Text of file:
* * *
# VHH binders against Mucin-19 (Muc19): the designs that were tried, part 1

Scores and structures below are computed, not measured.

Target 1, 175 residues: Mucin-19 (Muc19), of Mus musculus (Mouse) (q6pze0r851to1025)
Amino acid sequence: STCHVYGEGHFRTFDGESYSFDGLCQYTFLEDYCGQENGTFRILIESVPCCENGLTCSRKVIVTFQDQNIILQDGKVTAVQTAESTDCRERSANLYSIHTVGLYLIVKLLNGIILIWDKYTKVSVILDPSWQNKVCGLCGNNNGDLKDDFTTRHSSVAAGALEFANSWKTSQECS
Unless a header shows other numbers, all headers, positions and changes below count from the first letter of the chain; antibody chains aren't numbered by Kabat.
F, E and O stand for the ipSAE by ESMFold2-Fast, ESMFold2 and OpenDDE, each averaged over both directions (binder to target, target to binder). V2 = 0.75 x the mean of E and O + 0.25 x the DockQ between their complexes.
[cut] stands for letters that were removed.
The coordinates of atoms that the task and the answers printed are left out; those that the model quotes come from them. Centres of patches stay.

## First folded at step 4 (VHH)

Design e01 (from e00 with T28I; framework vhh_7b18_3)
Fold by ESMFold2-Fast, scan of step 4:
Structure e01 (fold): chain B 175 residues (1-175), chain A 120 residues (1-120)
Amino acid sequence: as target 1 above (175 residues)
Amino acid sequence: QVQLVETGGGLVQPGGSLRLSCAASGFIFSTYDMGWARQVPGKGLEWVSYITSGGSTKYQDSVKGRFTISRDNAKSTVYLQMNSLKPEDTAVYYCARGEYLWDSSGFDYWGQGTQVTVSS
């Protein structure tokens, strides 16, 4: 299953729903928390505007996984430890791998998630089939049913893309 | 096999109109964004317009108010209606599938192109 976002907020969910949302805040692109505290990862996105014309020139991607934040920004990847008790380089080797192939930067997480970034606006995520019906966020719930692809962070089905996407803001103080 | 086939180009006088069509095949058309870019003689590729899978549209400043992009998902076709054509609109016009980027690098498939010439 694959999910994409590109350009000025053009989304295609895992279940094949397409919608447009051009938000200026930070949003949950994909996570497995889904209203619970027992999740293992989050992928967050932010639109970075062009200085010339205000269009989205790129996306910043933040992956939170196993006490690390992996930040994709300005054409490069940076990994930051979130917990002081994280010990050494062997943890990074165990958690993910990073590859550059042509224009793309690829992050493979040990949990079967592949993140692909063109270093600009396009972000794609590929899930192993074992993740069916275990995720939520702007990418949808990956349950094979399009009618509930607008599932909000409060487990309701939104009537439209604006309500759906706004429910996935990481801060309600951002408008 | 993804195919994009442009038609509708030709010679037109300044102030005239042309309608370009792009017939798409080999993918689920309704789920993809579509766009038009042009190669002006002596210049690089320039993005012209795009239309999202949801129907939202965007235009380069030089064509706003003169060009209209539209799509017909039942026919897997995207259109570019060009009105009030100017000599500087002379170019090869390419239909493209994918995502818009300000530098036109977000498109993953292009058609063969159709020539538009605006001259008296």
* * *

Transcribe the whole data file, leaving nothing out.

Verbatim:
# VHH binders against Mucin-19 (Muc19): the designs that were tried, part 1

Scores and structures below are computed, not measured.

Target 1, 175 residues: Mucin-19 (Muc19), of Mus musculus (Mouse) (q6pze0r851to1025)
Amino acid sequence: STCHVYGEGHFRTFDGESYSFDGLCQYTFLEDYCGQENGTFRILIESVPCCENGLTCSRKVIVTFQDQNIILQDGKVTAVQTAESTDCRERSANLYSIHTVGLYLIVKLLNGIILIWDKYTKVSVILDPSWQNKVCGLCGNNNGDLKDDFTTRHSSVAAGALEFANSWKTSQECS
Unless a header shows other numbers, all headers, positions and changes below count from the first letter of the chain; antibody chains aren't numbered by Kabat.
F, E and O stand for the ipSAE by ESMFold2-Fast, ESMFold2 and OpenDDE, each averaged over both directions (binder to target, target to binder). V2 = 0.75 x the mean of E and O + 0.25 x the DockQ between their complexes.
[cut] stands for letters that were removed.
The coordinates of atoms that the task and the answers printed are left out; those that the model quotes come from them. Centres of patches stay.

## First folded at step 4 (VHH)

Design e01 (from e00 with T28I; framework vhh_7b18_3)
Fold by ESMFold2-Fast, scan of step 4:
Structure e01 (fold): chain B 175 residues (1-175), chain A 120 residues (1-120)
Amino acid sequence: as target 1 above (175 residues)
Amino acid sequence: QVQLVETGGGLVQPGGSLRLSCAASGFIFSTYDMGWARQVPGKGLEWVSYITSGGSTKYQDSVKGRFTISRDNAKSTVYLQMNSLKPEDTAVYYCARGEYLWDSSGFDYWGQGTQVTVSS
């Protein structure tokens, strides 16, 4: 299953729903928390505007996984430890791998998630089939049913893309 | 096999109109964004317009108010209606599938192109 976002907020969910949302805040692109505290990862996105014309020139991607934040920004990847008790380089080797192939930067997480970034606006995520019906966020719930692809962070089905996407803001103080 | 086939180009006088069509095949058309870019003689590729899978549209400043992009998902076709054509609109016009980027690098498939010439 694959999910994409590109350009000025053009989304295609895992279940094949397409919608447009051009938000200026930070949003949950994909996570497995889904209203619970027992999740293992989050992928967050932010639109970075062009200085010339205000269009989205790129996306910043933040992956939170196993006490690390992996930040994709300005054409490069940076990994930051979130917990002081994280010990050494062997943890990074165990958690993910990073590859550059042509224009793309690829992050493979040990949990079967592949993140692909063109270093600009396009972000794609590929899930192993074992993740069916275990995720939520702007990418949808990956349950094979399009009618509930607008599932909000409060487990309701939104009537439209604006309500759906706004429910996935990481801060309600951002408008 | 993804195919994009442009038609509708030709010679037109300044102030005239042309309608370009792009017939798409080999993918689920309704789920993809579509766009038009042009190669002006002596210049690089320039993005012209795009239309999202949801129907939202965007235009380069030089064509706003003169060009209209539209799509017909039942026919897997995207259109570019060009009105009030100017000599500087002379170019090869390419239909493209994918995502818009300000530098036109977000498109993953292009058609063969159709020539538009605006001259008296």